Leadership, Anger and Choice

“Violence is the last refuge of the incompetent.”

— Isaac Asimov, author

Let’s move on to leadership and anger.
A few weeks ago, a senior executive gave great advice to a visiting group of managers-in-training. It came down to this:

Set high standards.
Hold people accountable.
You don’t have to be a jerk about it.

More needs to be said, even though some of the strength in his three-part coaching lies in its simplicity. So please bear with me as I do my best to complicate this.
Also: I’m a writer, teacher and sometime leader, not a psychologist; these are practical-level thoughts. If while reading this you get the feeling that some counseling might help you, look into getting that help. Your family doctor or the HR department at work are good places to start.

Too many leaders confuse anger with power.
Anger creates fear, stress, and near-paralysis on all three levels – individual, group and organization. When a leader tells you he or she “blew my stack” and that’s when things started getting done… well, sure. Kick something, and it moves.
And when it comes to rest, you may have to kick it again.
And again.
Being kicked is another matter.
Before you know it, fear and all the trade-offs of fundamentally aggressive leadership kick in too. Relationships weaken, creativity drops, morale worsens… and, depending on who’s involved and perhaps on what’s gone before, even worse outcomes, like “political” sabotage, can arrive too.
Risk-taking? Forget it.
Anger isn’t power. It has some power. But there’s more to it.
Kick something, it moves. Which means, first, that once you undertake this dubious strategy, you may need to do an awful lot of kicking – ushering in all those trade-offs and, I am sure, others I’ve left out.
More enlightened power is earned, or at least developed. Elements like knowledge, experience, skills, relationships, achievements and many others contribute to the ability to get things done.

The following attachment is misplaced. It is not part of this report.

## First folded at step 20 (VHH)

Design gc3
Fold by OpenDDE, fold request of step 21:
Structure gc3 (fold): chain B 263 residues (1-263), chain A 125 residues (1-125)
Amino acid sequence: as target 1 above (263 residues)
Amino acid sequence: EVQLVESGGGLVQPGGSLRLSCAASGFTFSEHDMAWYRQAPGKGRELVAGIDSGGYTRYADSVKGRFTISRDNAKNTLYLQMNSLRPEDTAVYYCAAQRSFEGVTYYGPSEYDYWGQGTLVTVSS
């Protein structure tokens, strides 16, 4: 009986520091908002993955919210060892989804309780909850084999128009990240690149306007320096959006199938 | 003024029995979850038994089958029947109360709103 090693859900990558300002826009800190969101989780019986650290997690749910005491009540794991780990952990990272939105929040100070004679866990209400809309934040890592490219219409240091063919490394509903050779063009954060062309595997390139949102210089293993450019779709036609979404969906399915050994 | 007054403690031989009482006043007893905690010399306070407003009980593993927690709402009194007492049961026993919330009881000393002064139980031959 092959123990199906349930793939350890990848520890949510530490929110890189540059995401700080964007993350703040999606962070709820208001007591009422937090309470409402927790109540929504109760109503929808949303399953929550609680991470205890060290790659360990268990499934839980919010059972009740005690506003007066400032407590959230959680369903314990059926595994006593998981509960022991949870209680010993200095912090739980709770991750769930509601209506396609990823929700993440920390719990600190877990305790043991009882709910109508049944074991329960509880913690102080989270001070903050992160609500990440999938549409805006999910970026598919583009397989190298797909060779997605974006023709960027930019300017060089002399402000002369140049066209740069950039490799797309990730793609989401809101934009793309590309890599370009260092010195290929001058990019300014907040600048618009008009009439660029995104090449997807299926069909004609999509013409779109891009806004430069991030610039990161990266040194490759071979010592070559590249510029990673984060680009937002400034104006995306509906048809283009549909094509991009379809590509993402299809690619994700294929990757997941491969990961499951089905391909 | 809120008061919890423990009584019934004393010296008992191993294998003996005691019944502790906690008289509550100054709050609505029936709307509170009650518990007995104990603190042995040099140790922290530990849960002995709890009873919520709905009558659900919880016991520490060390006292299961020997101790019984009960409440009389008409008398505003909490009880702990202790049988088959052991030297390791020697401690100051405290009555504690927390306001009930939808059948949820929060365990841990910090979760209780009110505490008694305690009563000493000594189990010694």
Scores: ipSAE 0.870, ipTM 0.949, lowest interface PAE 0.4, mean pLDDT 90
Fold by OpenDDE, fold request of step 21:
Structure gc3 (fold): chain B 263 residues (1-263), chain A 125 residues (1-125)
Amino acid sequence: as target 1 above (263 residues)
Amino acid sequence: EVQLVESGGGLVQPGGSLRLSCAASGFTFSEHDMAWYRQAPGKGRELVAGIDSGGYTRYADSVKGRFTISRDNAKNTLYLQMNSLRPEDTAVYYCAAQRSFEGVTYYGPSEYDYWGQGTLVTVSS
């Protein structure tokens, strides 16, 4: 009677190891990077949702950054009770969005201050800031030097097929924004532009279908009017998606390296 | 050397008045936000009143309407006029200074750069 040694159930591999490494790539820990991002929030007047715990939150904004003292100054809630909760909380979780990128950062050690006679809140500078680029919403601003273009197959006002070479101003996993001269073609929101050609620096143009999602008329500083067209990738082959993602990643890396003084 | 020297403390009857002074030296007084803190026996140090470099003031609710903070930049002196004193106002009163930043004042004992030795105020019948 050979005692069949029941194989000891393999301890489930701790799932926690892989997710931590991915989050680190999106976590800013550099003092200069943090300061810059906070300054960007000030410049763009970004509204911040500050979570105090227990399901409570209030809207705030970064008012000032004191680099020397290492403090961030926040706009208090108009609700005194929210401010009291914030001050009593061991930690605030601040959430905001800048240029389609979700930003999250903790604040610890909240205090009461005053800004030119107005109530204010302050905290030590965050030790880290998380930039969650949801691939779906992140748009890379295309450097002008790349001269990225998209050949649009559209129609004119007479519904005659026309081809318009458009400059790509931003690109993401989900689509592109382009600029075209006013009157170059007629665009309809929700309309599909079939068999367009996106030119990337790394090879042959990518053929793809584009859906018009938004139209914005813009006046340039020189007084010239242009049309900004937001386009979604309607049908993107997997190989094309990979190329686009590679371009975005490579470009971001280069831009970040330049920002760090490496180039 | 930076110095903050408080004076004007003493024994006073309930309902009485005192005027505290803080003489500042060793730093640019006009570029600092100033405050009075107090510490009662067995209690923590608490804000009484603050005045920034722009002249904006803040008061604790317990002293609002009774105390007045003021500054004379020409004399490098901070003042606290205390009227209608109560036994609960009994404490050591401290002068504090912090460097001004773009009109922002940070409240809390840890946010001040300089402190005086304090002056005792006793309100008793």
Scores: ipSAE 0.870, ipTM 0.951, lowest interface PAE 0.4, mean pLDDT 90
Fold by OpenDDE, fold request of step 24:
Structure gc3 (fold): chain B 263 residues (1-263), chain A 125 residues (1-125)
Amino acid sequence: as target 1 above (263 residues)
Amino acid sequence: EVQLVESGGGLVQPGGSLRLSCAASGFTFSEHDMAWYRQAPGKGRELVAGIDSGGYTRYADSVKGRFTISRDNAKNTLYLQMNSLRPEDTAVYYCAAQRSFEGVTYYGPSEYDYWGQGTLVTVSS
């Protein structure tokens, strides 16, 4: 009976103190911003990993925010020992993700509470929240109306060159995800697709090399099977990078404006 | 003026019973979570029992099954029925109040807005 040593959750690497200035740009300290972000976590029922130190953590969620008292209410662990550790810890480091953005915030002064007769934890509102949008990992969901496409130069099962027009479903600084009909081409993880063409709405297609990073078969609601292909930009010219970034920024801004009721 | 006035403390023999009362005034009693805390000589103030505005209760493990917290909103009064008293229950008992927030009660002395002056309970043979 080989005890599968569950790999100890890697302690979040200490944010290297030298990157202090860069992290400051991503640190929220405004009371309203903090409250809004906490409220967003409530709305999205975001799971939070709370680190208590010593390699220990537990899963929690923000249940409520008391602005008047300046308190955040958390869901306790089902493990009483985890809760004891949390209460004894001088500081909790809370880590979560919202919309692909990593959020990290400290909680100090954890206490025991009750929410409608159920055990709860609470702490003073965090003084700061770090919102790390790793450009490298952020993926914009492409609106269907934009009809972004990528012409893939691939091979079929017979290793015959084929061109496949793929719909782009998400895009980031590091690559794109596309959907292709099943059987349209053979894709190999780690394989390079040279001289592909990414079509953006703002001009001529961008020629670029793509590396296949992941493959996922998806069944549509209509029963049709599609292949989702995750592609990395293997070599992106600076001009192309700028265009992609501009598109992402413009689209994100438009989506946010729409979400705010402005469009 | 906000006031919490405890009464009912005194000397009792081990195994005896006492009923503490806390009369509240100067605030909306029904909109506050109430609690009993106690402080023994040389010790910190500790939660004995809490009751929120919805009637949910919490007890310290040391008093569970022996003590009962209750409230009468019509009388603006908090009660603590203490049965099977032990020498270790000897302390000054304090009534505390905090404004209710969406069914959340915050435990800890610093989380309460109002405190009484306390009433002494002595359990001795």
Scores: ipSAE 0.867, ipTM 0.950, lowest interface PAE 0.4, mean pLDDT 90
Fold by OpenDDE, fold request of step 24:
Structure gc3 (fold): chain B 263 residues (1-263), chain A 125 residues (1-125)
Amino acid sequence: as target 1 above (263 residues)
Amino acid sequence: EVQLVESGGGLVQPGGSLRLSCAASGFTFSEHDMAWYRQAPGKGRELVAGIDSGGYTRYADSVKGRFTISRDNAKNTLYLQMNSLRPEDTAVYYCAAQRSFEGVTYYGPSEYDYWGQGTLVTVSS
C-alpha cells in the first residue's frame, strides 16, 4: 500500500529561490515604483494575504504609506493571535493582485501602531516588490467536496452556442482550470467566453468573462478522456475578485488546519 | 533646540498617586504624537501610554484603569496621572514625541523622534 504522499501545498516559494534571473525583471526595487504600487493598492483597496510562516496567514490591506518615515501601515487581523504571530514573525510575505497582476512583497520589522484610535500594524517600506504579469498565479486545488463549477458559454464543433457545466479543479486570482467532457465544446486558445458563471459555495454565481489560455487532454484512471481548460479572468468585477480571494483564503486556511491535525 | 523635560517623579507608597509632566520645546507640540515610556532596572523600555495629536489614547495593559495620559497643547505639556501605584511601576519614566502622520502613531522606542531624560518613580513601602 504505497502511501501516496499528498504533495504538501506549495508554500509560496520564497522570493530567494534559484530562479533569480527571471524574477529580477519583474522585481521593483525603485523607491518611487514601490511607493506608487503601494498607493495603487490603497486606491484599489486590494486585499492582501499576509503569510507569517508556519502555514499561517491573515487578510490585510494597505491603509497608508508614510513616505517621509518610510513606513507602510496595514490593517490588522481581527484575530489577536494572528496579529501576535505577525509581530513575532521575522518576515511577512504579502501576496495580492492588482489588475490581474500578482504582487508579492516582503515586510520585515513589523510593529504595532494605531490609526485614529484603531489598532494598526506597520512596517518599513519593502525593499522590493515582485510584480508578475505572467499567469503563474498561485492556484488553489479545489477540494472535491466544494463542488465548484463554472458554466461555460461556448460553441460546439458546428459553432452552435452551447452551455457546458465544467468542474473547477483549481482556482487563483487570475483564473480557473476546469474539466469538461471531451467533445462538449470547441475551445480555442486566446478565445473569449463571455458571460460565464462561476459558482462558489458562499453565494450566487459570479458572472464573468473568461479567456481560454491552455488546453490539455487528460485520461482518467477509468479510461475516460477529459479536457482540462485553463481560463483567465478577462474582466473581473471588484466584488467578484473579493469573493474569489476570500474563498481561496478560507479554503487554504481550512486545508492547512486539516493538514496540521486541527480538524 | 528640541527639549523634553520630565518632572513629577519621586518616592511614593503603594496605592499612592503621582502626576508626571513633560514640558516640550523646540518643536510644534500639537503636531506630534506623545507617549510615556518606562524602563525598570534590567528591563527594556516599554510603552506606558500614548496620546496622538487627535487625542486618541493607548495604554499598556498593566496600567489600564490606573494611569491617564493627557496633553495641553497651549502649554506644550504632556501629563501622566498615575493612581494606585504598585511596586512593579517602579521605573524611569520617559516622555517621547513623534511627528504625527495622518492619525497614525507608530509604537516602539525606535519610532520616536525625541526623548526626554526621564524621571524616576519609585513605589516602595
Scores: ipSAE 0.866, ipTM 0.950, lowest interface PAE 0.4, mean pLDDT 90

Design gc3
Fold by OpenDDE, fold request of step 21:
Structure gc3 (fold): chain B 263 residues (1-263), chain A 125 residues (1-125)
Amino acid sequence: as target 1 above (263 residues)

You don’t have to be a jerk about it, whatever it is. If you let anger loose, you’re simply losing emotional control.
That’s not leadership. That’s emotion.
We move now to an inspiring passage where, as one who has done some leading in business and sports and family life, I explain how I’ve avoided anger at all times, no matter what.
I only wish I could!
Words I chose too often amid anger are words I would gladly recall.
When I teach conflict management and mention those regrets, the nods in the room are pretty much universal – in agreement, perhaps, and in folks’ remembering their own histories.
So what’s the alternative? Robot leaders? Maybe clone Mr. Spock, the emotion-free alien from the old “Star Trek” series?
While these are, one more time, just the comments of a writer-teacher, and while the counseling community can help you explore this in far more depth and with far more skill if you feel the need, here are some steps you might try:
• Be honest with yourself. Take stock. Are you letting go emotionally — but calling it necessary? Or seeing it as leadership?
• Be direct. There is remarkable power, as a mentor put it years ago, in asking for what you want. Few forms of powerlessness are unhappier than the one that goes, repeatedly, “I can’t even ask.”
• Think over the vast difference between assertiveness and aggressiveness. Assertiveness is being clear, direct, earnest, even passionate — about what you need or expect. In leadership it’s a big part of working with and through others. Aggressiveness means getting what you want at all costs; going for a win-lose.

Another thoughtful friend spent years reporting to a strong, charismatic senior leader who regularly exploded with anger, ignored boundaries, even indulged in paternalism so often that his good qualities could be offset. He had some fine qualities – and, often, good intentions; I knew him a little.
But as a leader….
My friend succeeded that senior leader, and a year or so later we were chatting about his experience as, now, a senior executive. He let me know that, uncharacteristically – he’s a low-key, friendly guy — he had blown up at his staff, much as his predecessor so often did.
He seemed to consider it necessary, or at least unavoidable.